My Christmas trees do not have names. However that doesn't mean that I can put even a toe on the moral high ground as my fire pit is called Ignacio.
For fucks sake. Forehead and my palm meet in despair with an audible sigh.
In 'Normal Times' I am a bit of a Grinch about Christmas. I'm not hot if I'm honest, this year however, we all need all the joy we can muster, so I have firmly embraced my well concealed Christmas spirit, and decked the house will flashing lights and glittery stuff.
Huzzah! Thigh slapping in large puss in boots style footwear abounds.
I also usually spend the majority of the Christmas period on my tod, which was odd the first year but I actually quite enjoy now.
All the more turkey for you.
This year, Dear Reader, I am utilising my full 'Christmas Bubble' allowance of three families and have SPB & Lady Wycombee, SPB's Cousin, who has lately been staying with Beautiful Daughter and probably Lovely Friend (who is no further forward in his quest to win back his ex, although can now rustle up a mean chilli).
As we all know, the chilli is one of life’s more basic dishes and so Lovely Friend is going to have to up his game to at least an expertly cooked tuna steak with salsa verde if he is going to stand a chance of winning his true love back.
As a 'grown up' Christmas is all about food and booze! I decided that we would have goose - although SPB is having a small tantrum and requires a turkey as well. I shall gild them both, a slightly labour intensive process involving milk, boiling water and saffron, but makes them look like they are covered in gold leaf!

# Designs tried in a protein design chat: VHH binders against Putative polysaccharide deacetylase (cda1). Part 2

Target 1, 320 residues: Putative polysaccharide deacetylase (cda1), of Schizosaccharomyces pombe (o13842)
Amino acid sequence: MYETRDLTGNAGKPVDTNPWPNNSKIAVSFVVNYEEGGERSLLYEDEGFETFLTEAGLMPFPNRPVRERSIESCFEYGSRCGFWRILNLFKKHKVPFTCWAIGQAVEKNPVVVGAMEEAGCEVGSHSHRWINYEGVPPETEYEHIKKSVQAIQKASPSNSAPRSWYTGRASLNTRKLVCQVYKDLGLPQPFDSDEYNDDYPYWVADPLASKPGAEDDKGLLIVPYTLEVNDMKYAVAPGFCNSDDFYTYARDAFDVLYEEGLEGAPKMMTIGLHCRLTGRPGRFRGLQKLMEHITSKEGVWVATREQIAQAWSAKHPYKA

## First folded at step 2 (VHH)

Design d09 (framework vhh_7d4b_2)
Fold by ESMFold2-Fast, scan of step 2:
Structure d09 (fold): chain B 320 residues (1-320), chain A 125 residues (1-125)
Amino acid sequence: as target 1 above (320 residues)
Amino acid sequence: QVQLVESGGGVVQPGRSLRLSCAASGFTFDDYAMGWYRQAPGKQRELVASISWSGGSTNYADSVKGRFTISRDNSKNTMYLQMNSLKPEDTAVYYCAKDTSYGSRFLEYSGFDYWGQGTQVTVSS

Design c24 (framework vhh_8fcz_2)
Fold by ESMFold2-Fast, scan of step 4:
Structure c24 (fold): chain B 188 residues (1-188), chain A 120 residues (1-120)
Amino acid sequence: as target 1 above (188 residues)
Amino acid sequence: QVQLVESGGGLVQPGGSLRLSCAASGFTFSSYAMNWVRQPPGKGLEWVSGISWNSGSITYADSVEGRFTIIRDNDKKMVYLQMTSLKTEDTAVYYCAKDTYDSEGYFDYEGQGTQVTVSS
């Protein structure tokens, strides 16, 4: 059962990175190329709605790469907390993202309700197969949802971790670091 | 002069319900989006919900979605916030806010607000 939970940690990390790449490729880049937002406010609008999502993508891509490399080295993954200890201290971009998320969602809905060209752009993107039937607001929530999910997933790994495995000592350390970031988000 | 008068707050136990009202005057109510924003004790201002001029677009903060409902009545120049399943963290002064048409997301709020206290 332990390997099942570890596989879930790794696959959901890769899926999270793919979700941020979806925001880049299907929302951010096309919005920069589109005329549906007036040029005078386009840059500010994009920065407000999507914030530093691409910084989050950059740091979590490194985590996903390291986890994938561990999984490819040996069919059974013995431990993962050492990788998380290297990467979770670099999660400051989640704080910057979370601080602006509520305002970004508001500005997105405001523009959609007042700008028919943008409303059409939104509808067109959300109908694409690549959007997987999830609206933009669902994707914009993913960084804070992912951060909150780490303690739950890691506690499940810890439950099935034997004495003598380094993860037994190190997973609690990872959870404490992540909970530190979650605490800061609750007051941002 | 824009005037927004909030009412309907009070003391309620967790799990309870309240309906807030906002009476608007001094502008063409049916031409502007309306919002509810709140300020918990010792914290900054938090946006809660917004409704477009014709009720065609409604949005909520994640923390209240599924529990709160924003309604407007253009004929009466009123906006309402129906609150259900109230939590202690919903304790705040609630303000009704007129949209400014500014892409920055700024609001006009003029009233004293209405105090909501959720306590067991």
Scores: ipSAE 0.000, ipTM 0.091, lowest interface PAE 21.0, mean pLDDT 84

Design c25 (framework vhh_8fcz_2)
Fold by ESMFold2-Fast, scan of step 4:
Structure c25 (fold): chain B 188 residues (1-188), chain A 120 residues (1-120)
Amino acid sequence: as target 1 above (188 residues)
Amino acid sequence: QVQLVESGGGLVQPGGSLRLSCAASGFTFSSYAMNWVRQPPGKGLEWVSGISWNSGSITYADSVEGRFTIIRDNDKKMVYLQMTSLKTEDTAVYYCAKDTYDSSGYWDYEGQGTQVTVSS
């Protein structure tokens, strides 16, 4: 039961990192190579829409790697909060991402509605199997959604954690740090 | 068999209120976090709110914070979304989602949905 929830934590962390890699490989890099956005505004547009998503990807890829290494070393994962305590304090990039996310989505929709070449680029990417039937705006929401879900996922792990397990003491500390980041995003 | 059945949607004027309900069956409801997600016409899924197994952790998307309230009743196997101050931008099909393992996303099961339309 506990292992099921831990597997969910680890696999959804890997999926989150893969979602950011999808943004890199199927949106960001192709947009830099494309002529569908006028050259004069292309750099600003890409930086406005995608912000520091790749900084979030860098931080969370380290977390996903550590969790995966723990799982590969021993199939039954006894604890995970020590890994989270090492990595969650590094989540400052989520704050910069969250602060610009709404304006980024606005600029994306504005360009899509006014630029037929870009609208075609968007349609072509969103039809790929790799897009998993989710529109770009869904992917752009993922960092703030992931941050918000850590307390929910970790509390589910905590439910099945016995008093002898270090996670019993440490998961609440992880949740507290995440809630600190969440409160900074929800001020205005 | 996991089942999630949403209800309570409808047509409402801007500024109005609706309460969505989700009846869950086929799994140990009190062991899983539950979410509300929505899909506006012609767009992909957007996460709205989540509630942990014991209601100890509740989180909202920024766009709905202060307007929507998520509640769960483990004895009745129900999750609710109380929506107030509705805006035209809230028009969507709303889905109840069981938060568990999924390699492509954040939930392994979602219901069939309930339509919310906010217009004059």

I shall be rocking my inner Nigella whilst poncing about in the kitchen and reducing Amphictyonies' stock of wine.
Oh God! Please don’t turn all Nigella on me. I couldn’t stomach the constant innuendo, midnight jaunts to the fridge wearing nothing but a silk neglige slipping sluttishly off your shoulders, waving a large spoon around like some ancient phallic symbol and attacking something ‘sumptuous‘ in the kitchen with a large, lipstick encrusted mouth. Who? Who, I ask you wears fucking lipstick at midnight whilst stuffing their face with a vat of creamy mash potato?
I can't wait.
Whilst Pip is entertaining a grown up crowd, I shall be cooking a meal for five hungry people, including two grown men, so that actually means a meal for twelve. In previous years, I have received very little help in the kitchen, but since we had the house done up two years ago, there’s plenty of room for us all.
Oh joy! Five people ‘helping’ me in the kitchen asking me questions about timings, whether things are ‘done yet’ and helpfully questioning my turkey cooking abilities. It starts at about 9am when we all get up, have a cup of tea and then enter the living room together (its a rule in our house that we have to enter the living room together on Christmas morning so we all see the presents at the same time and gasp in surprise) and some bright spark, normally Ever Patient Husband pipes up,
“Should we put the turkey in yet?”
“No.” I usually reply, as patiently as I can muster.
Then comes a series of supplementary questions along the lines of, ”what time are we eating?” To which, I always reply,
For some reason, 3pm seems to be an unpopular time with EPH for Christmas dinner and each year we negotiate it to 4pm. One of these years I’m going to test my hypothesis of ‘me being wrong until its EPH’s idea.’ This year, I shall say 4pm and see what happens. Can we take bets now that he will think that an appalling time to have Christmas dinner and will suggest either 3 or 5?
NOTE: next week will be the last blog of 2020 so watch this space.